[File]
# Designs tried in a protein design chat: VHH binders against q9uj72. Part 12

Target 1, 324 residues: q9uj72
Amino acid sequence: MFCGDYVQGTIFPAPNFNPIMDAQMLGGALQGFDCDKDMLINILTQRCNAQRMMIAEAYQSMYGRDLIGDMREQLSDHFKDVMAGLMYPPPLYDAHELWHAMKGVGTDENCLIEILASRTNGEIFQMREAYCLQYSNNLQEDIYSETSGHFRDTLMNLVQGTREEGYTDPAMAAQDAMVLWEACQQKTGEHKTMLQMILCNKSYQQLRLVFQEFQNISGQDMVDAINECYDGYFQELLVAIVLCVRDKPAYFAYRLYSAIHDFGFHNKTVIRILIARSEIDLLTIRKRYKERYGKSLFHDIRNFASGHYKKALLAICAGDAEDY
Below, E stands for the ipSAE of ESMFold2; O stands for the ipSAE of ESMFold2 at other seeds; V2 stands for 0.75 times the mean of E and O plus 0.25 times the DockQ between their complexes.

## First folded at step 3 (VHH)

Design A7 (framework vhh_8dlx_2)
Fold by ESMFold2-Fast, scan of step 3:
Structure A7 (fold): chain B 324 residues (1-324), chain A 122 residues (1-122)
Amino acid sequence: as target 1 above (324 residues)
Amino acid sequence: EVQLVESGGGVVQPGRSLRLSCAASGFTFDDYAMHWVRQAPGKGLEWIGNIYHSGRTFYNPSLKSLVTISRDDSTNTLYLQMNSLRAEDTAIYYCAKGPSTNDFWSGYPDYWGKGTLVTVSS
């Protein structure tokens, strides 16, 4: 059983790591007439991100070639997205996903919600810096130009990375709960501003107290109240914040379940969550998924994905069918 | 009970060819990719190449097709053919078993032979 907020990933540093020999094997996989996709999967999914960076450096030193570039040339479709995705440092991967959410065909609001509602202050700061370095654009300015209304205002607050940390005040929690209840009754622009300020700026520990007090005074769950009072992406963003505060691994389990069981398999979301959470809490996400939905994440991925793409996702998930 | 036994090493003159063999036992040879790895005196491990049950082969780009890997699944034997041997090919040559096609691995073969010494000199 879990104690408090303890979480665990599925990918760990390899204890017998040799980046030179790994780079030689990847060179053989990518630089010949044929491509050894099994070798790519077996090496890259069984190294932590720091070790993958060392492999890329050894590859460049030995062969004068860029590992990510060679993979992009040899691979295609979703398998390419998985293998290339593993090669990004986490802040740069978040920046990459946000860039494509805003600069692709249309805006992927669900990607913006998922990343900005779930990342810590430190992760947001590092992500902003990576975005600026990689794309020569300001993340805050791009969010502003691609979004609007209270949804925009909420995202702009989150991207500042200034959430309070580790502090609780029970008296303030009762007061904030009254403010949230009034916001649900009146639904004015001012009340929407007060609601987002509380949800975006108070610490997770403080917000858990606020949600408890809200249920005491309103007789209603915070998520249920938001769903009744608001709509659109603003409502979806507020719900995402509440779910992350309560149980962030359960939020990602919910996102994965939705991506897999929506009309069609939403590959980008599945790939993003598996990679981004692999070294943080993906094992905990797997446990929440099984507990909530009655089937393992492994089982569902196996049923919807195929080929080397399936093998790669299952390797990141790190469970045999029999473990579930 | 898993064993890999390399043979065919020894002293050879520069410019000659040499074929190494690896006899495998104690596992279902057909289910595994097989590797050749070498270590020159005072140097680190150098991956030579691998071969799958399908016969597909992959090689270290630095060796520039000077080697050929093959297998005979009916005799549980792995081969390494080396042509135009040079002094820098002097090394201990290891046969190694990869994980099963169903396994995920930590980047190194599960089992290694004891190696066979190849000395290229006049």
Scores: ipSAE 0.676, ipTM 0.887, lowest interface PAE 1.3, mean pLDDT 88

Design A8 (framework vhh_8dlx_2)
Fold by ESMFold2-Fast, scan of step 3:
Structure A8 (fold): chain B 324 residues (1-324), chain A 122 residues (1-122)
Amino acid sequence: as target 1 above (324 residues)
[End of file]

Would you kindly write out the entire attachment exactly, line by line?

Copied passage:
# Designs tried in a protein design chat: VHH binders against q9uj72. Part 12

Target 1, 324 residues: q9uj72
Amino acid sequence: MFCGDYVQGTIFPAPNFNPIMDAQMLGGALQGFDCDKDMLINILTQRCNAQRMMIAEAYQSMYGRDLIGDMREQLSDHFKDVMAGLMYPPPLYDAHELWHAMKGVGTDENCLIEILASRTNGEIFQMREAYCLQYSNNLQEDIYSETSGHFRDTLMNLVQGTREEGYTDPAMAAQDAMVLWEACQQKTGEHKTMLQMILCNKSYQQLRLVFQEFQNISGQDMVDAINECYDGYFQELLVAIVLCVRDKPAYFAYRLYSAIHDFGFHNKTVIRILIARSEIDLLTIRKRYKERYGKSLFHDIRNFASGHYKKALLAICAGDAEDY
Below, E stands for the ipSAE of ESMFold2; O stands for the ipSAE of ESMFold2 at other seeds; V2 stands for 0.75 times the mean of E and O plus 0.25 times the DockQ between their complexes.

## First folded at step 3 (VHH)

Design A7 (framework vhh_8dlx_2)
Fold by ESMFold2-Fast, scan of step 3:
Structure A7 (fold): chain B 324 residues (1-324), chain A 122 residues (1-122)
Amino acid sequence: as target 1 above (324 residues)
Amino acid sequence: EVQLVESGGGVVQPGRSLRLSCAASGFTFDDYAMHWVRQAPGKGLEWIGNIYHSGRTFYNPSLKSLVTISRDDSTNTLYLQMNSLRAEDTAIYYCAKGPSTNDFWSGYPDYWGKGTLVTVSS
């Protein structure tokens, strides 16, 4: 059983790591007439991100070639997205996903919600810096130009990375709960501003107290109240914040379940969550998924994905069918 | 009970060819990719190449097709053919078993032979 907020990933540093020999094997996989996709999967999914960076450096030193570039040339479709995705440092991967959410065909609001509602202050700061370095654009300015209304205002607050940390005040929690209840009754622009300020700026520990007090005074769950009072992406963003505060691994389990069981398999979301959470809490996400939905994440991925793409996702998930 | 036994090493003159063999036992040879790895005196491990049950082969780009890997699944034997041997090919040559096609691995073969010494000199 879990104690408090303890979480665990599925990918760990390899204890017998040799980046030179790994780079030689990847060179053989990518630089010949044929491509050894099994070798790519077996090496890259069984190294932590720091070790993958060392492999890329050894590859460049030995062969004068860029590992990510060679993979992009040899691979295609979703398998390419998985293998290339593993090669990004986490802040740069978040920046990459946000860039494509805003600069692709249309805006992927669900990607913006998922990343900005779930990342810590430190992760947001590092992500902003990576975005600026990689794309020569300001993340805050791009969010502003691609979004609007209270949804925009909420995202702009989150991207500042200034959430309070580790502090609780029970008296303030009762007061904030009254403010949230009034916001649900009146639904004015001012009340929407007060609601987002509380949800975006108070610490997770403080917000858990606020949600408890809200249920005491309103007789209603915070998520249920938001769903009744608001709509659109603003409502979806507020719900995402509440779910992350309560149980962030359960939020990602919910996102994965939705991506897999929506009309069609939403590959980008599945790939993003598996990679981004692999070294943080993906094992905990797997446990929440099984507990909530009655089937393992492994089982569902196996049923919807195929080929080397399936093998790669299952390797990141790190469970045999029999473990579930 | 898993064993890999390399043979065919020894002293050879520069410019000659040499074929190494690896006899495998104690596992279902057909289910595994097989590797050749070498270590020159005072140097680190150098991956030579691998071969799958399908016969597909992959090689270290630095060796520039000077080697050929093959297998005979009916005799549980792995081969390494080396042509135009040079002094820098002097090394201990290891046969190694990869994980099963169903396994995920930590980047190194599960089992290694004891190696066979190849000395290229006049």
Scores: ipSAE 0.676, ipTM 0.887, lowest interface PAE 1.3, mean pLDDT 88

Design A8 (framework vhh_8dlx_2)
Fold by ESMFold2-Fast, scan of step 3:
Structure A8 (fold): chain B 324 residues (1-324), chain A 122 residues (1-122)
Amino acid sequence: as target 1 above (324 residues)